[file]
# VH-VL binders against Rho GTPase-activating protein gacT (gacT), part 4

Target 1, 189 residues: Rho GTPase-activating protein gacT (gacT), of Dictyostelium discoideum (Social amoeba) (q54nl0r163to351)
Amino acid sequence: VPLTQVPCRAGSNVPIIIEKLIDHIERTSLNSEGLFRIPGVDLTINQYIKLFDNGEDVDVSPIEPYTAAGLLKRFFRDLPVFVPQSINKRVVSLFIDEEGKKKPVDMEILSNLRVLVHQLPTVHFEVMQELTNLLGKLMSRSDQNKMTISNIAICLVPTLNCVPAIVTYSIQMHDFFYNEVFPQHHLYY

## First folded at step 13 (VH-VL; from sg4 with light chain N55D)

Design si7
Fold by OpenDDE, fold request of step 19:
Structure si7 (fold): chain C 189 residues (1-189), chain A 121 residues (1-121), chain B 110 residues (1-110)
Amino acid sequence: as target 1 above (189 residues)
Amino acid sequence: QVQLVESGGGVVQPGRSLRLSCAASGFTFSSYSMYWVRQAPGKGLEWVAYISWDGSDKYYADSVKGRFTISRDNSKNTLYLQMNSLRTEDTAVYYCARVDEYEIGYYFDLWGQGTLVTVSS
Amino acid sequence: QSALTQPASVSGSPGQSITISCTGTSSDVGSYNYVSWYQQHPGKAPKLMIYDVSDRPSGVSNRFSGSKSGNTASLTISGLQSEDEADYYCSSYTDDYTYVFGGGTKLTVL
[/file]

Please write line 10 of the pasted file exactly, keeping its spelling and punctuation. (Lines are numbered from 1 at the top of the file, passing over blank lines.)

Amino acid sequence: QSALTQPASVSGSPGQSITISCTGTSSDVGSYNYVSWYQQHPGKAPKLMIYDVSDRPSGVSNRFSGSKSGNTASLTISGLQSEDEADYYCSSYTDDYTYVFGGGTKLTVL